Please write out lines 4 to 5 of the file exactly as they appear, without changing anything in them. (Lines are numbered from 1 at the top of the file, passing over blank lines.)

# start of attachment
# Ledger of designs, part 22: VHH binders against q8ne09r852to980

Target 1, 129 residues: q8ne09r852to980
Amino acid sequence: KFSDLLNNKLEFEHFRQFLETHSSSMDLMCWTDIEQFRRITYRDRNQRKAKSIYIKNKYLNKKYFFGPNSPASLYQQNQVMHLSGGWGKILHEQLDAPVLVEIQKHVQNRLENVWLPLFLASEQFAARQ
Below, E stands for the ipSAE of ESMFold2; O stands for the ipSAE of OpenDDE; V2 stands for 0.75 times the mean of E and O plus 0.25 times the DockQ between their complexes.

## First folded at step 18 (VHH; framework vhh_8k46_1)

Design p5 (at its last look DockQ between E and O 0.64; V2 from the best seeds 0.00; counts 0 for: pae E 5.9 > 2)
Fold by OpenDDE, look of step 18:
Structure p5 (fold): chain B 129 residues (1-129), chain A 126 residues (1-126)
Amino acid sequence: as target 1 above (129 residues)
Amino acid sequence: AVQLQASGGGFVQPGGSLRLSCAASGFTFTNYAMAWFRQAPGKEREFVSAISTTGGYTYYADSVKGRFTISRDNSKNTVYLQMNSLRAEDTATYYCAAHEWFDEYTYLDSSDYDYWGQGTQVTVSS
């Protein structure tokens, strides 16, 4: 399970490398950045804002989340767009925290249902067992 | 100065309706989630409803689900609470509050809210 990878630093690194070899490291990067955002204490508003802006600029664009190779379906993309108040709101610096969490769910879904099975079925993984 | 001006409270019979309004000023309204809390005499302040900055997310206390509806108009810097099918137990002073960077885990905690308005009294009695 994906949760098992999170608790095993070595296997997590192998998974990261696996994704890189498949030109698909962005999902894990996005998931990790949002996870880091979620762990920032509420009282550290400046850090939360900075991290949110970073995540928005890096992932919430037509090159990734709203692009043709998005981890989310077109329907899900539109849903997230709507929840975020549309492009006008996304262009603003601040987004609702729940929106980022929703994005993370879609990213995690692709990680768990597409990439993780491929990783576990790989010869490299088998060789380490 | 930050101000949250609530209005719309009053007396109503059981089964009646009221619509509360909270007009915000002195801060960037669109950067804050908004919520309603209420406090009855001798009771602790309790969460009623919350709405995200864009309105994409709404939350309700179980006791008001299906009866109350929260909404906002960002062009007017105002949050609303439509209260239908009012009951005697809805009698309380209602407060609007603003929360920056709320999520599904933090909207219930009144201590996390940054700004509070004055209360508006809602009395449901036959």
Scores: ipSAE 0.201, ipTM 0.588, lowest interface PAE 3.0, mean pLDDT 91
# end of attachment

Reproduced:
Below, E stands for the ipSAE of ESMFold2; O stands for the ipSAE of OpenDDE; V2 stands for 0.75 times the mean of E and O plus 0.25 times the DockQ between their complexes.

## First folded at step 18 (VHH; framework vhh_8k46_1)